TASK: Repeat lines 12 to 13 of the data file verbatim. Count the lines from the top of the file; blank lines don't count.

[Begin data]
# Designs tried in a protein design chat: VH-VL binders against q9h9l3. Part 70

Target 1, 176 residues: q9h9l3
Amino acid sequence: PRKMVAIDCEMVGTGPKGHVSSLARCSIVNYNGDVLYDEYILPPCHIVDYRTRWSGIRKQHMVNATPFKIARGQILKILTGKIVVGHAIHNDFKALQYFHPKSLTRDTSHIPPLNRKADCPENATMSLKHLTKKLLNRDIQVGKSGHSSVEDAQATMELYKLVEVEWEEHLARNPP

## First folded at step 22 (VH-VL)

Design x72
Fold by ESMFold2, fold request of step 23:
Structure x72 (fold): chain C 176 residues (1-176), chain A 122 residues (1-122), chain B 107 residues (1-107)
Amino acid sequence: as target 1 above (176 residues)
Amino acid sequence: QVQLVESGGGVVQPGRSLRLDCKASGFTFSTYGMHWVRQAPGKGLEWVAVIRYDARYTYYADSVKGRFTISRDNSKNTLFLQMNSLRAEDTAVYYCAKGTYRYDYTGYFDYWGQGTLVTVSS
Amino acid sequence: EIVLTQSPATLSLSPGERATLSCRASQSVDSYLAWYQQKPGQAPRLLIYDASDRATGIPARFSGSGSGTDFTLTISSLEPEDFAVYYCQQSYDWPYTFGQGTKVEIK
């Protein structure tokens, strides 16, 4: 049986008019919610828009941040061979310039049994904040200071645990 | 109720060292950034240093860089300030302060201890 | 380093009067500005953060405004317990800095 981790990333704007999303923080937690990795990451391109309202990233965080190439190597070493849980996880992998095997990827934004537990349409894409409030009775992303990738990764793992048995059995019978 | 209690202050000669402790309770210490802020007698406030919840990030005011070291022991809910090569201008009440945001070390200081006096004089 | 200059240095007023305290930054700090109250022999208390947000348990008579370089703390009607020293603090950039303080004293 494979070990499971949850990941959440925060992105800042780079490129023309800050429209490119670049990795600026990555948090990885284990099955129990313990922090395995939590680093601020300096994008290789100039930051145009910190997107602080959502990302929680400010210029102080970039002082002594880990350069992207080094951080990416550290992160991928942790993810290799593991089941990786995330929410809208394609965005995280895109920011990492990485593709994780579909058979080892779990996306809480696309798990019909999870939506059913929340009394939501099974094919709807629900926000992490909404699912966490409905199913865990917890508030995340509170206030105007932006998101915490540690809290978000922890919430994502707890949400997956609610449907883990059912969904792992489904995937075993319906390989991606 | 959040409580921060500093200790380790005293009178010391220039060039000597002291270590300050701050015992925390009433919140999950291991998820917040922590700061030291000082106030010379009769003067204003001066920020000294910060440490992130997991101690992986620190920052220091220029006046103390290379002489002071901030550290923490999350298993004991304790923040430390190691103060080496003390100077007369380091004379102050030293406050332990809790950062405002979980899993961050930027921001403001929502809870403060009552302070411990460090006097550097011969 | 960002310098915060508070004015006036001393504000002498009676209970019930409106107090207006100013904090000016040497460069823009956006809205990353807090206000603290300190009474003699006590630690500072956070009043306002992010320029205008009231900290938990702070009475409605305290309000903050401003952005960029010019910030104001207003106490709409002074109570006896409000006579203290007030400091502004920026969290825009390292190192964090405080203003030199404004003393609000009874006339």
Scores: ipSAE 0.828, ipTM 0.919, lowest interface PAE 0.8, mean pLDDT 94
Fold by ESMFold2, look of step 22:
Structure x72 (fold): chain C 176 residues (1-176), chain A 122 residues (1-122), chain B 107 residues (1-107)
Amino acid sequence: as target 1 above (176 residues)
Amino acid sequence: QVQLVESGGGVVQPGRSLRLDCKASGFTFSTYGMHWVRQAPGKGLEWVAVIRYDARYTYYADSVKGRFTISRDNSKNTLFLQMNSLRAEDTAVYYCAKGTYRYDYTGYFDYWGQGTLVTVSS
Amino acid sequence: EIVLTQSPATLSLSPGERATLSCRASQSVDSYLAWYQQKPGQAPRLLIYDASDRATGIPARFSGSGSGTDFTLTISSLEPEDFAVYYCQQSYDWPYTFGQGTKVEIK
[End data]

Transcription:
Scores: ipSAE 0.828, ipTM 0.919, lowest interface PAE 0.8, mean pLDDT 94
Fold by ESMFold2, look of step 22: